The six-hole in Queens is a spot that the club has reportedly attempted to upgrade multiple times this offseason.
First, there was talk of a potential match with the Cubs for Starlin Castro, but the two sides reportedly didn’t see eye-to-eye on the shortstop’s value. Then, the Mets front office balked when Arizona demanded Noah Syndergaard in return on a deal for Didi Gregorius. Alexei Ramirez and Jimmy Rollins were briefly considered potential targets, but negotiations with the White Sox and Phillies failed to gain traction. The free agent market for shortstops has dried up with Asdrubal Cabrera, Jed Lowrie and Stephen Drew all inking new contracts, and Mike Puma of the NY Post tweeted on Tuesday that the club has no plans to pursue Japanese shortstop Takashi Toritani.
There’s also the often-mentioned yet remote possibility of Troy Tulowitzki becoming a Met. Such a deal appears to be dead for the time being, according to Matthew Cerone of SNY.tv. Previous reports have indicated that the chances of a Tulowitzki blockbuster were slim and Cerrone writes that people close to the Rockies have told him that the club won’t trade Tulowitzki until he shows that he is fully recovered from his mid-August hip surgery.
With few options remaining, general manager Sandy Alderson told the Post yesterday that “nothing is likely to occur” regarding a shortstop acquisition and he believes “at this point that we will go into spring training with what we have at shortstop.” That leaves Wilmer Flores likely to start the season as the starting shortstop with Ruben Tejada expected to play second fiddle.
Flores hasn’t lived up to offensive expectations in 375 plate appearances with the big-league squad but the minor-league track record at the plate is too strong to write off the 23-year-old’s bat. Flores managed a .664 OPS last season, just below the league average at the position, and should be able to hold his own with consistent playing time — something the Mets have not given him during his stints in the Big Apple the last two seasons.
The bigger concern regarding Flores is his lack of range on the dirt. Most scouts envisioned the Venezuelan’s limited lateral quickness and instincts at the position mandating a move to either second base or a corner spot, but New York’s dearth of alternative options at the position will force them to run out the questionable double play tandem of Flores and Daniel Murphy. Such an up-the-middle defense will do no favors for a rotation featuring four starters (Harvey, Wheeler, deGrom, Niese) who generate groundballs at an above-average rate.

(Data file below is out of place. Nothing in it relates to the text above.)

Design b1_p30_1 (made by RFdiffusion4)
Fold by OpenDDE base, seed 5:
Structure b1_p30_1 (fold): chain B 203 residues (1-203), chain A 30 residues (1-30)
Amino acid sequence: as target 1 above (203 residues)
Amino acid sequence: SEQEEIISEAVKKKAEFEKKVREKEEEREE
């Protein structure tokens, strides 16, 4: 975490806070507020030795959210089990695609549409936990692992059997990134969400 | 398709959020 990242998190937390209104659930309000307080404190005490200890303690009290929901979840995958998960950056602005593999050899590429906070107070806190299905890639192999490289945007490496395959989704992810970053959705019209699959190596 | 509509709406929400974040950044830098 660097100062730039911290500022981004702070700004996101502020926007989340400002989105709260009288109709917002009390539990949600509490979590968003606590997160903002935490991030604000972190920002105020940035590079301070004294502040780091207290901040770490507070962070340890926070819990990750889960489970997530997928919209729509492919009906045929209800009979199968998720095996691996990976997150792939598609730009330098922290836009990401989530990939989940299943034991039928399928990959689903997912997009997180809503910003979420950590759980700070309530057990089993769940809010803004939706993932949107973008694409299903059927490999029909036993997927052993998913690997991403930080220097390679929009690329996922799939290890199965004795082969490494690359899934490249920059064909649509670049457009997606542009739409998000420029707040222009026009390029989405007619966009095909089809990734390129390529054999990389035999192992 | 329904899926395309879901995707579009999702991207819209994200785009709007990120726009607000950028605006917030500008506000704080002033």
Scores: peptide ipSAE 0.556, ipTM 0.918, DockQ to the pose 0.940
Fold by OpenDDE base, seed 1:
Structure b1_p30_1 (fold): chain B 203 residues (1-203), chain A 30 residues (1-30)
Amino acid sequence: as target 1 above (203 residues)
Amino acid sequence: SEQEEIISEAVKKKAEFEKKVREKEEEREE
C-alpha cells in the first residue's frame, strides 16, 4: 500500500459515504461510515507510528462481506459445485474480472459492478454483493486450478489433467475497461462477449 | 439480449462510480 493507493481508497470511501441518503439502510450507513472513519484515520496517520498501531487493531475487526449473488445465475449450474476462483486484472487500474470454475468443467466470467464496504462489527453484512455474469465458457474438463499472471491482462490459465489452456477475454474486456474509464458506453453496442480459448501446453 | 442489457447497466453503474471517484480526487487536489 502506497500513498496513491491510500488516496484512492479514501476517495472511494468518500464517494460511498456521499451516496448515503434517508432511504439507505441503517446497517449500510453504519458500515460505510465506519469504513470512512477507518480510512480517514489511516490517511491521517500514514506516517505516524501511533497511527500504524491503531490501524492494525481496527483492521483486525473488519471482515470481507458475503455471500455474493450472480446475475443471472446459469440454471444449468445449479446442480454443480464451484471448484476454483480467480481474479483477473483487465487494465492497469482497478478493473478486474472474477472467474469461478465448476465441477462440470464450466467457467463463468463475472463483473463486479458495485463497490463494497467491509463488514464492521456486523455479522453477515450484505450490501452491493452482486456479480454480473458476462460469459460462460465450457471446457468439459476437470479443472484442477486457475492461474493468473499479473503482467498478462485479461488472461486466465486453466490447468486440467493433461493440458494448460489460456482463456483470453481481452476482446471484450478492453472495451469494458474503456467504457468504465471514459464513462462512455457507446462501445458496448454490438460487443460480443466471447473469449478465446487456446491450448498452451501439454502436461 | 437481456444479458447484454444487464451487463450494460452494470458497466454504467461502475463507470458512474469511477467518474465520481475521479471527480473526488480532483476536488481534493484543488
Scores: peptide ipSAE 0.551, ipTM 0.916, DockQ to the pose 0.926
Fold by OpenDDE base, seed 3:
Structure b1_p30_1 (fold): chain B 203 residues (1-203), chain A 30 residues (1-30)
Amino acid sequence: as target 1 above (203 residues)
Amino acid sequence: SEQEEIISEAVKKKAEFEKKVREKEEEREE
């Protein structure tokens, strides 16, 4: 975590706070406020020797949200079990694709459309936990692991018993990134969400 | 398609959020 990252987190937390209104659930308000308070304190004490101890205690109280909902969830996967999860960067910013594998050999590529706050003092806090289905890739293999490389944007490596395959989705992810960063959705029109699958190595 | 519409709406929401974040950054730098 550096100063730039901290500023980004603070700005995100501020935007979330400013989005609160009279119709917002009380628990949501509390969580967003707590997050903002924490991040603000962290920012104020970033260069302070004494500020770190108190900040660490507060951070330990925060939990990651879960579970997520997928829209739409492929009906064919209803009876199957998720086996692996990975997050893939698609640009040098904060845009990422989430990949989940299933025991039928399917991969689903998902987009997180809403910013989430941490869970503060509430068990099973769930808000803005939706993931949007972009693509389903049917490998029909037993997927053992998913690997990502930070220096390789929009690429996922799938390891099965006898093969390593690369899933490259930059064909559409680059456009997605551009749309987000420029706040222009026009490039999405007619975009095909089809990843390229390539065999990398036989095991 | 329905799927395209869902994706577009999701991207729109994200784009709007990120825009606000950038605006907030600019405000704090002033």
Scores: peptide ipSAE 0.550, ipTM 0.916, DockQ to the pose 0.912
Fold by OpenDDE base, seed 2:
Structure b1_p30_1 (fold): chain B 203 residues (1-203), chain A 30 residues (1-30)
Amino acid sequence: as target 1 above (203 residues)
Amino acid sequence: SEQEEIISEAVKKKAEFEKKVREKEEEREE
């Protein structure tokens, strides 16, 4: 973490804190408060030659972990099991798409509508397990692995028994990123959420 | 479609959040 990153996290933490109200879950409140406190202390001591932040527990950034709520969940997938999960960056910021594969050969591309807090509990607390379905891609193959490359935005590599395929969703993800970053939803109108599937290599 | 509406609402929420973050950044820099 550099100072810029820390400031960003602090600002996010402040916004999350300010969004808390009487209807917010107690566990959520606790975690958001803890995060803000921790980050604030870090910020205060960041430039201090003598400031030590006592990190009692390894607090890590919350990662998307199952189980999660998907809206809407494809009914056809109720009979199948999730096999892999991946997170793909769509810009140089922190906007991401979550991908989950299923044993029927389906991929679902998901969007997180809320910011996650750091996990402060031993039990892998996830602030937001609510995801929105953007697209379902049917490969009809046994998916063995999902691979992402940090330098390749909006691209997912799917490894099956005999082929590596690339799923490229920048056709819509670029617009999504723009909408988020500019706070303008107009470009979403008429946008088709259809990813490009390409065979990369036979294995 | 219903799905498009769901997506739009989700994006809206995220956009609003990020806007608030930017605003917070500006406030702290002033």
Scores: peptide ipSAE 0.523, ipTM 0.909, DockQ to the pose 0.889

Earlier this week, Clark Spencer of the Miami Herald tweeted that the Marlins had checked in on Ichiro Suzuki as a backup outfield option. Ichiro would make sense for Miami, who currently carry just three outfielders and five left-handed hitters on their 40-man roster. According to USA Today’s Bob Nightengale, the Marlins may have some competition in the market for the 41-year-old:
— Bob Nightengale (@BNightengale) January 7, 2015
Baltimore has been in need of bolstering their outfield corps after losing both Nelson Cruz and Nick Markakis to free agency. They’ve been connected to Colby Rasmus and Nori Aoki on the free agent market and have recently “engaged in trade talks” with the Dodgers about Andre Ethier, according to Roch Kubatko of MASNsports.com. Ichiro would likely be a cheaper alternative should the Birds fail to land one of the other left-handed bats.
The Blue Jays filled the hole left by the departure of Melky Cabrera by trading for Michael Saunders, but could still use some additional depth in the outfield. The case can certainly be made that Toronto’s current fourth outfielder, Kevin Pillar, is a better option than Ichiro at this point in their respective careers; initial PECOTA runs project Pillar to be more than 20 points of True Average better than Ichiro and the 26-year-old can be called upon to play center field if needed. However, Dalton Pompey has fewer than 50 major-league plate appearances to his name and both Saunders and Jose Bautista have had their share of injuries in the past, so it’s understandable that the Blue Jays would want to consider additional insurance.